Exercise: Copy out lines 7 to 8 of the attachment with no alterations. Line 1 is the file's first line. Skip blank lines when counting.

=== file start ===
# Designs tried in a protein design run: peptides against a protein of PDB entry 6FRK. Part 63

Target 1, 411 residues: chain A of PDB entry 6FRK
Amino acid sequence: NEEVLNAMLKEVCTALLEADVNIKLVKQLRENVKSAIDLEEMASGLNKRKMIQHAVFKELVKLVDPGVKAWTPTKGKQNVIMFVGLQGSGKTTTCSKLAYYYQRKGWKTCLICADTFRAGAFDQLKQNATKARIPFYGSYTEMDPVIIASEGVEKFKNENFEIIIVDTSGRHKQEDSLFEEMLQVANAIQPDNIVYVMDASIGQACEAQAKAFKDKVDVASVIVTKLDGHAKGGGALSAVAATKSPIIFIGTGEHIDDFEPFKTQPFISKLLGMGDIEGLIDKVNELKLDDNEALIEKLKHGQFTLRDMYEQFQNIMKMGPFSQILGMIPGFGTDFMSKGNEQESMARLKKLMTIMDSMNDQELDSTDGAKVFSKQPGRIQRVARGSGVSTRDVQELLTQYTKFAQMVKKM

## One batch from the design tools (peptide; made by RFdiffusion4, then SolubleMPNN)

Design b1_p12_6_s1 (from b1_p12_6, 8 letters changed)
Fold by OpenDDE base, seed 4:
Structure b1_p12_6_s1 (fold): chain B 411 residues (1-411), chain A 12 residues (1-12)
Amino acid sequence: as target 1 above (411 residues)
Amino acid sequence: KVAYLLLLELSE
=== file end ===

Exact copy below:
Structure b1_p12_6_s1 (fold): chain B 411 residues (1-411), chain A 12 residues (1-12)
Amino acid sequence: as target 1 above (411 residues)